LAST CUT: Adams graces the chair at Stinson’s for one final cut
On December 23, 2016, the door to Stinson’s Barbershop in Brundidge almost never closed. The sign on the door was the reason.
At exactly 4 p.m. on that day, the barbershop that had been in operation on Main Street for 70 years would close its door, permanently, the sign read.
Jimmie Stinson Jackson, Ann Stinson Webb and Joe Stinson, had kept the barbershop open that their dad, Earl Stinson, owned and operated for 64 years. For several years, they kept it open in his memory and in support of the Brundidge community.
Stinson opened the barbershop around 1945 and barbered in Brundidge until his death in 2009.
Most any man or boy who lived or even visited in Brundidge during those years got his hair cut at Stinson’s Barbershop. The shop was an institution and the male population of Brundidge was “institutionalized.”
Those who stopped in on closing day shared their memories of Stinson and his right- hand man, Robert Garrett, and of the days gone by.
But two customers just kept hanging around that afternoon. Although neither Lamar Steed nor Charles Adams made it known, both were determined to get the last hair cut in the storied barbershop.
The barbers lingered and so did Steed and Adams. Neither made a move to the open barber’s chairs. Then, Ann and Joe snapped the barber’s drapes and that signaled the customers to the chairs.
“Ann had my head and Joe had Charles’ head,” Steed said laughing. “We both wanted to get the last hair cut at Stinson’s Barbershop. That would be a real honor for me .. for both of us.”
Steed got his first haircut at Stinson’s around 1972. He got “toniced up.”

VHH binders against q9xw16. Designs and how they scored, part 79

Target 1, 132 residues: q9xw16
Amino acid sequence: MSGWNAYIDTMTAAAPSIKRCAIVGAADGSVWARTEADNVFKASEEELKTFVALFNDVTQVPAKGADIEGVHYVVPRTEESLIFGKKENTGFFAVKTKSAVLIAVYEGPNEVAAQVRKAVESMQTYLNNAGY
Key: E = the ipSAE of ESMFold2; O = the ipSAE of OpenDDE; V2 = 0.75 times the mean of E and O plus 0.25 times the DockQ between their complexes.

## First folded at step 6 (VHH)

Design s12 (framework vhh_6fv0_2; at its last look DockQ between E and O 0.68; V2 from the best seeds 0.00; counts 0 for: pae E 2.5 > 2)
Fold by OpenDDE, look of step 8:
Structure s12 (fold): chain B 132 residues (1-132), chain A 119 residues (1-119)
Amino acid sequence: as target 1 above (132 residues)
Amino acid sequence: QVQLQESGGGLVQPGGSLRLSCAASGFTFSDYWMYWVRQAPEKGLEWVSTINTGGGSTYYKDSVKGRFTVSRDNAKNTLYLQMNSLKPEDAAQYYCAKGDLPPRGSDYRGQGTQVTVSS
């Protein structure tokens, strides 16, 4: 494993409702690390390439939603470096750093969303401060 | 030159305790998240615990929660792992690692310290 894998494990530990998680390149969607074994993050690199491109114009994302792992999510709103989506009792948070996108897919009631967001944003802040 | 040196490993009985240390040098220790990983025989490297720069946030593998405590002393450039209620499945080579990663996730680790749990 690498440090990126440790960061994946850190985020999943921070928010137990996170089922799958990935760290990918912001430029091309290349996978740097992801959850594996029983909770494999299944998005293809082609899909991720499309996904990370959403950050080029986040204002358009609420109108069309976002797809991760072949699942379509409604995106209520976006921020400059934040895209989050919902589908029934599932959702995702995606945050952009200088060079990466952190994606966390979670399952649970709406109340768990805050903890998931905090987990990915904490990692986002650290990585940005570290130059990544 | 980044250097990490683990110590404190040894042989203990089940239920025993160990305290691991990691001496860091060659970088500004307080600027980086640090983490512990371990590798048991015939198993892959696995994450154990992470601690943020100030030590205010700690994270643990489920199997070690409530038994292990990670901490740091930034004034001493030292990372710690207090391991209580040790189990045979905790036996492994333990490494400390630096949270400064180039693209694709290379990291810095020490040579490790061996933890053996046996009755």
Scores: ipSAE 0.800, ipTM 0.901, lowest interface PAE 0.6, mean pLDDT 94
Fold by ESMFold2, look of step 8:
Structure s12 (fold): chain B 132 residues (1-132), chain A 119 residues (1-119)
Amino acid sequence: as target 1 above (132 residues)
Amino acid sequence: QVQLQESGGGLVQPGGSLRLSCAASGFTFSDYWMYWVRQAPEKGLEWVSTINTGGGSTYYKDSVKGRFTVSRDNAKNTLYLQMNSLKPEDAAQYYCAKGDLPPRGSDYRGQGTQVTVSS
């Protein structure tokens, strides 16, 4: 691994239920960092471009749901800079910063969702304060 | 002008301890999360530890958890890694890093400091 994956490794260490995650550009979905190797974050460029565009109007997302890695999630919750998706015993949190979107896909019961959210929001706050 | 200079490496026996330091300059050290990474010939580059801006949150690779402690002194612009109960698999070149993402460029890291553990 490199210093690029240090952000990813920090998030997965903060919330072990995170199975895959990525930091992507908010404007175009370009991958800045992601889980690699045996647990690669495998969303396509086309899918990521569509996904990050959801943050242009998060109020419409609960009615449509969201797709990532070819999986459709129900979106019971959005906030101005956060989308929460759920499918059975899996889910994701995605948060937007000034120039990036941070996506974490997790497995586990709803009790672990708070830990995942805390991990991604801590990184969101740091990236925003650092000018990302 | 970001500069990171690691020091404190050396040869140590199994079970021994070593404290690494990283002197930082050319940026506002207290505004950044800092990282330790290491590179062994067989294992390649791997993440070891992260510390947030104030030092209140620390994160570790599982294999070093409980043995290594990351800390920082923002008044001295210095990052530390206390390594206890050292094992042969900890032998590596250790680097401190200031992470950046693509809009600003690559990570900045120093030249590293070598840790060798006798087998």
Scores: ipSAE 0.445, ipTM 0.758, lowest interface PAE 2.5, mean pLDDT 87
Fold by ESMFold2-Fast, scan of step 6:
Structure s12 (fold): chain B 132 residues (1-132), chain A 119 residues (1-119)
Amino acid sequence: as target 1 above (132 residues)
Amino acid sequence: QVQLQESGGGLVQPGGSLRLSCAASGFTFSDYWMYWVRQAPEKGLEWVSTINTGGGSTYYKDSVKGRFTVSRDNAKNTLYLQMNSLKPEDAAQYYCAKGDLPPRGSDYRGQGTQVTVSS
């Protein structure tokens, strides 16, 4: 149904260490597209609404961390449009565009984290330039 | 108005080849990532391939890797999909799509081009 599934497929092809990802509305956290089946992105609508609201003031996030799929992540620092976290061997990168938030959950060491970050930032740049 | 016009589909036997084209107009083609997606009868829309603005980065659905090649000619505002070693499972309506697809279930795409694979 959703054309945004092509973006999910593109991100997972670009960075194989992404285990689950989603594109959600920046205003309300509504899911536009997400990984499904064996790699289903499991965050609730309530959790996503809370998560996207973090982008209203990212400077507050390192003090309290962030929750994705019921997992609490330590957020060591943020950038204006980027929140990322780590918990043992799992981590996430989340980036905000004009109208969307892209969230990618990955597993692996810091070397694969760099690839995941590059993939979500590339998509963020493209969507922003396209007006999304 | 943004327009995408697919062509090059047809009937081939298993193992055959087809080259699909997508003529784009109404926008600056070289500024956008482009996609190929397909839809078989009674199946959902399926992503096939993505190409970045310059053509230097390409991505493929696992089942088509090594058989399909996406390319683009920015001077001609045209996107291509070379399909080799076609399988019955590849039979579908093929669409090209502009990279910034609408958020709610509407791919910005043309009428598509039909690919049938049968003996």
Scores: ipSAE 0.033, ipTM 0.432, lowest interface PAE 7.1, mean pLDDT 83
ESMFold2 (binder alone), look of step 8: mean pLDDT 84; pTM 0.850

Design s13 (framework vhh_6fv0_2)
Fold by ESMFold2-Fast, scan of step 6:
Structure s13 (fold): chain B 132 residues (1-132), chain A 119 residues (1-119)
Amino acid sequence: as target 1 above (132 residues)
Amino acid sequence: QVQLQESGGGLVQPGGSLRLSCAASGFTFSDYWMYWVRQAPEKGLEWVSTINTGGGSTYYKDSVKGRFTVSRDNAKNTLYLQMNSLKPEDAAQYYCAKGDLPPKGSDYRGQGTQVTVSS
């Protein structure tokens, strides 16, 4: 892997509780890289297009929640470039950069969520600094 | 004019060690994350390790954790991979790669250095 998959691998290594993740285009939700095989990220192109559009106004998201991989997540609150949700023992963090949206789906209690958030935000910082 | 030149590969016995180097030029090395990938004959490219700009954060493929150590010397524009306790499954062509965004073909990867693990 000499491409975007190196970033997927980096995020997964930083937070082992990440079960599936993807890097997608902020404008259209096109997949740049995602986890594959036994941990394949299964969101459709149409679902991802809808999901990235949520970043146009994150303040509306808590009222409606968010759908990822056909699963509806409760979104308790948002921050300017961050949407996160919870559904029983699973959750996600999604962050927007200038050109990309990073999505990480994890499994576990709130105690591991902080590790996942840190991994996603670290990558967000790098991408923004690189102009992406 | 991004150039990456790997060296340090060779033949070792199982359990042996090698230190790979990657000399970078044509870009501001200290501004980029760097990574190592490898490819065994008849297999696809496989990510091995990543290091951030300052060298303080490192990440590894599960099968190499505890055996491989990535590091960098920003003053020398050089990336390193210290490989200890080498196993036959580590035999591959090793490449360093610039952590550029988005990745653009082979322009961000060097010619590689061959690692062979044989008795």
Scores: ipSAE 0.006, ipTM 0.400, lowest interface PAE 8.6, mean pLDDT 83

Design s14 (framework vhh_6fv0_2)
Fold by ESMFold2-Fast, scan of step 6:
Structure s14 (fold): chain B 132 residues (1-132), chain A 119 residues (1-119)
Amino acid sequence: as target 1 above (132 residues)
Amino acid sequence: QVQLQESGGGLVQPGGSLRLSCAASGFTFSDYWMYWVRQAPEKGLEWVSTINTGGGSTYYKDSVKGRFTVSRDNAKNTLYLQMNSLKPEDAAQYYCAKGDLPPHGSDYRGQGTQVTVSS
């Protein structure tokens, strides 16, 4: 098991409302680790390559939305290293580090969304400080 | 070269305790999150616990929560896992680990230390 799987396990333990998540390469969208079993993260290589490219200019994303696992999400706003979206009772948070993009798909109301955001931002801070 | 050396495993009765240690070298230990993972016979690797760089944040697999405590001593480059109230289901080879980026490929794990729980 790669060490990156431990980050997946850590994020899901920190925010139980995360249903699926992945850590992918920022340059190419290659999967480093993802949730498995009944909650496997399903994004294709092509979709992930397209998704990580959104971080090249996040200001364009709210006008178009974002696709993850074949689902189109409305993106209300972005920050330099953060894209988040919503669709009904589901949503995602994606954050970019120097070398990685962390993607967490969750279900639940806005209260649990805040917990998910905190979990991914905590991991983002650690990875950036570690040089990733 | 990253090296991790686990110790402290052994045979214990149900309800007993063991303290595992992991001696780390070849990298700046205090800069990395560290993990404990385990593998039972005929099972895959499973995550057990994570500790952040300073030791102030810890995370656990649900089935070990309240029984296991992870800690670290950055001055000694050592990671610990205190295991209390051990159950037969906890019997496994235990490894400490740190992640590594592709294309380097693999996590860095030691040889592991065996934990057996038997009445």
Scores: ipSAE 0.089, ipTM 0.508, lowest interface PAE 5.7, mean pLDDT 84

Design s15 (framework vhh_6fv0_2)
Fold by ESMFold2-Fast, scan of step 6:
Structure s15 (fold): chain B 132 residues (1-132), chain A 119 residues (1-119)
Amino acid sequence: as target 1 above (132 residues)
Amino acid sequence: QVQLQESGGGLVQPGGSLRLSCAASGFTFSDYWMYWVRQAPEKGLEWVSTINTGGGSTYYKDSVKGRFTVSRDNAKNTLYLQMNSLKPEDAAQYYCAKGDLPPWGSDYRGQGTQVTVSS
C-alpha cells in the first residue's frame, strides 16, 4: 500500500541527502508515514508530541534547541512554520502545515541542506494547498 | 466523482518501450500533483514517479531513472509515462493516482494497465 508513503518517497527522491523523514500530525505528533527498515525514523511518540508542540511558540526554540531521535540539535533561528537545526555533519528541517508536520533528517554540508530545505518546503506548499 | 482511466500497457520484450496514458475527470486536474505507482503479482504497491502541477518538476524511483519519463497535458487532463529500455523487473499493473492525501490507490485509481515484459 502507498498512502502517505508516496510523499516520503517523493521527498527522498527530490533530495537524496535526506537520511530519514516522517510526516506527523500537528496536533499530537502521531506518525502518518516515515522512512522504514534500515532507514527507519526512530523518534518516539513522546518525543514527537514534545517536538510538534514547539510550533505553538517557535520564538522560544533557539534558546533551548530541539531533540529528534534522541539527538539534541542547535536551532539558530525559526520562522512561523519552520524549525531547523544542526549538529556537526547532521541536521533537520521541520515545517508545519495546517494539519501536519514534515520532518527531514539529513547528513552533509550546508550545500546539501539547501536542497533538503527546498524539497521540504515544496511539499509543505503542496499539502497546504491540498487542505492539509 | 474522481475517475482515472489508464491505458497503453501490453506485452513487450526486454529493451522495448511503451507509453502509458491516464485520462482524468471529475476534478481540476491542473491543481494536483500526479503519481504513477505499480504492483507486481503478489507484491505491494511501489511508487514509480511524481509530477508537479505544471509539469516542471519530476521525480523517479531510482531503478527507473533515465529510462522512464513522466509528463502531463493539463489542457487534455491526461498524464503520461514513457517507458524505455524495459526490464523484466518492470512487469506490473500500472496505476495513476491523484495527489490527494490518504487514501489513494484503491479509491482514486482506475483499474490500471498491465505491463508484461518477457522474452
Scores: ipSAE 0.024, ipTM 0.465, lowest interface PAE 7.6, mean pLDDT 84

“If you a good bit of hair you’d get it slicked back with tonic so it would stay in place,” he said. “Sometimes I’d get my shoes shined. I looked forward to going to the barbershop. There won’t many places like that anymore. I was sad to see it go. I’m just glad that I got to be one of the last customers.”
Adams just kept asking for little more off here and little more off there, anything he could do to outstay Steed in the barber’s chair.
“I don’t know how long I’d been going to Stinson’s Barbershop, probably around 1961 or so,” he said. “We lived in Clio and I’d come to Brundidge to the barbershop and Mr. Stinson would give me flat top and sell me stick of wax to go with it. I’d go back to Clio and all= the boys would want a flat top just like mine. Nobody could do a flattop like Earl Stinson.”
Adams said Stinson taught him and lot of other young boys how to shave. “He showed me which way to run the razor, up and down,” Adams said. “He was a mentor to a lot of us boys that didn’t know anything.”
Adams said he, like Steed, found the barbershop a good place to go. “All boys learned a lot from Earl Stinson,” he said. “He was a good man and good role model. And, I wanted to be the last man out of the chair. That meant a lot to me. That barbershop meant a lot to Brundidge for a mighty long time.”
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